Most people seeing this picture of the Old Cathedral in Kaliningrad, Russia, assume they’re looking at the 19th-century because of the red-brick construction. But they’re wrong! The cathedral was begun in 1333 and nearly finished by 1380, using materials from the previous church which was demolished.
Built by Catholic bishops in what was then the Prussian city of KÖnigsberg, it became a Lutheran stronghold by 1523, and remained that way until it was burned out during WWII; since its rebuilding in the 1990s; it has been shared by Lutherans and Russian Orthodox. The city, which had been the capital of East Prussia, became part of Russian in 1945.
When built, there were two spires; after a 1544 fire, only one was rebuilt, and the clock was installed. The cathedral also housed important Renaissance murals and sculpture, and what was then one of the world’s largest libraries. The university shared an island in the Pregel River with the cathedral; the philosopher Immanuel Kant taught there, and his tomb adjoins the cathedral.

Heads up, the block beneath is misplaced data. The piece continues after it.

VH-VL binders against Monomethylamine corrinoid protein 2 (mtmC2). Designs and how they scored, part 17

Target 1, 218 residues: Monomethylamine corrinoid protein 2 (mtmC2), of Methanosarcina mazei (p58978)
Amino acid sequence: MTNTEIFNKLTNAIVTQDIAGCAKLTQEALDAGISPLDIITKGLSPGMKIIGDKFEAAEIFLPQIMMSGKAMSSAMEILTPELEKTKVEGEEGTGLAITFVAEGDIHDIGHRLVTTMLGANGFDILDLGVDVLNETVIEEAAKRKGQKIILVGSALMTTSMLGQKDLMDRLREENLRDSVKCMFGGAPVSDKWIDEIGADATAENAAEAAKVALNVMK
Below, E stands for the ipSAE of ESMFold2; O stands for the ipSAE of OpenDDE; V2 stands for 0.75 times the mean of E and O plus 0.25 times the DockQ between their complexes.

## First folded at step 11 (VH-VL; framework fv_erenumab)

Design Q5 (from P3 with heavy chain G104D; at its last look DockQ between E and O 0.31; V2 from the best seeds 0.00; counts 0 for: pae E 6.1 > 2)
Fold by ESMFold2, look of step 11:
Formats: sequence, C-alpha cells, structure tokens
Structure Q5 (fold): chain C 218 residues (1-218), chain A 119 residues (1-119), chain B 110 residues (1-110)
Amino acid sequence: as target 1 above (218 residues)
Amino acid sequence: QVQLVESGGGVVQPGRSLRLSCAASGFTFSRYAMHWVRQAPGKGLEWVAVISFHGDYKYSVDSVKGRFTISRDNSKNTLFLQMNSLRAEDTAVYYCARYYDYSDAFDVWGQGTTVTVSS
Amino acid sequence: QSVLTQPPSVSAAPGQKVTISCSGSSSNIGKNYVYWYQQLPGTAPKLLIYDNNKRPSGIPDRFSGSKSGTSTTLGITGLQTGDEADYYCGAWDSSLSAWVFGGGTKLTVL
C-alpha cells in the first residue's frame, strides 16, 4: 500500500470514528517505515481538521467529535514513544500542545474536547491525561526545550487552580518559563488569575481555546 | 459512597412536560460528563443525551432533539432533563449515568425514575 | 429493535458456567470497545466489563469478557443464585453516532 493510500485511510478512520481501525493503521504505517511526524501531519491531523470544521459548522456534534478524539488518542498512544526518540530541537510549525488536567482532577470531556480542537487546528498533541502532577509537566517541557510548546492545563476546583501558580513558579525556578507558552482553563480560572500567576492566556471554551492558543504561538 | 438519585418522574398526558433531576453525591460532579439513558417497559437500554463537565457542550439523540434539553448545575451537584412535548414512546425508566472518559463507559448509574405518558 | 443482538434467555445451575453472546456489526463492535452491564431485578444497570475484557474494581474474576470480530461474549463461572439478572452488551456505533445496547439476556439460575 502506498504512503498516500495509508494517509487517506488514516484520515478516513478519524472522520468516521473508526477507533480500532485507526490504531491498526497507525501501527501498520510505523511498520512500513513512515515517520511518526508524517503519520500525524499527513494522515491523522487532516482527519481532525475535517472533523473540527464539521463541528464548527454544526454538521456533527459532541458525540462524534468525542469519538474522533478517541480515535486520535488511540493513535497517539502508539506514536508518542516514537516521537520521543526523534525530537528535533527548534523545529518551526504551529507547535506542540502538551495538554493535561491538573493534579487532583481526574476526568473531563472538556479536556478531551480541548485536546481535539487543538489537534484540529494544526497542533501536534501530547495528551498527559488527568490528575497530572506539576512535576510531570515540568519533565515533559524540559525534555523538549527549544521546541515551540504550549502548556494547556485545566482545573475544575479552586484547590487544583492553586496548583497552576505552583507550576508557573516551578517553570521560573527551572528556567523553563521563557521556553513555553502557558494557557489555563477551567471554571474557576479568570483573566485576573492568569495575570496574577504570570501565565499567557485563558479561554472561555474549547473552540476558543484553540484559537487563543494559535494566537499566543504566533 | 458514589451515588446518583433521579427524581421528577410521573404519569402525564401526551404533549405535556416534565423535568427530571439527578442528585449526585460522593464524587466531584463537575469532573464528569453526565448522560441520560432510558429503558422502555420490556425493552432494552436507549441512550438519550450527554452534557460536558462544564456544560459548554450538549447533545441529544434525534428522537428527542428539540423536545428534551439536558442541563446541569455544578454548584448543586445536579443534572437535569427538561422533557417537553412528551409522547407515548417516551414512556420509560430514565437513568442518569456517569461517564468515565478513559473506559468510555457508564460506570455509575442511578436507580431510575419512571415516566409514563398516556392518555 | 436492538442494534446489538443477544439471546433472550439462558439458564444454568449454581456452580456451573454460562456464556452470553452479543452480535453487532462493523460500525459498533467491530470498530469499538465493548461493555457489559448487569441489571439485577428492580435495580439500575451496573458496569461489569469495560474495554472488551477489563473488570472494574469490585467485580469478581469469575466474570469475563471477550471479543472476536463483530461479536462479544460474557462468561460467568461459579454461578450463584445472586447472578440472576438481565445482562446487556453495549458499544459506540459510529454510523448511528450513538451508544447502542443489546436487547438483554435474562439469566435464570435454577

In Martin Cruz Smith's latest Arkady Renko mystery novel, the character Maxim Dal takes Renko on a tour of the city, including the Cathedral; while they are viewing Kan't tomb, they are (unsuccessfully) ambushed by Russian gangsters.
From 1946 until the 1990s, Kaliningrad was closed to the outside world because of its important Soviet naval installations, and it is still well off the common tourist path. For information on visiting Kaliningrad, click HERE
And here's a bonus: a picture of the wrong church offered by one of the members: the Kreuzkirche was built in 1930, 900 years late for this puzzle. Lightly damaged during the war, it was used as a factory until 1988 and then restored.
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Wikimedia Commons by Vasily Vitaly, Helen Pavlyuchenko, Yuri Syuganov, digr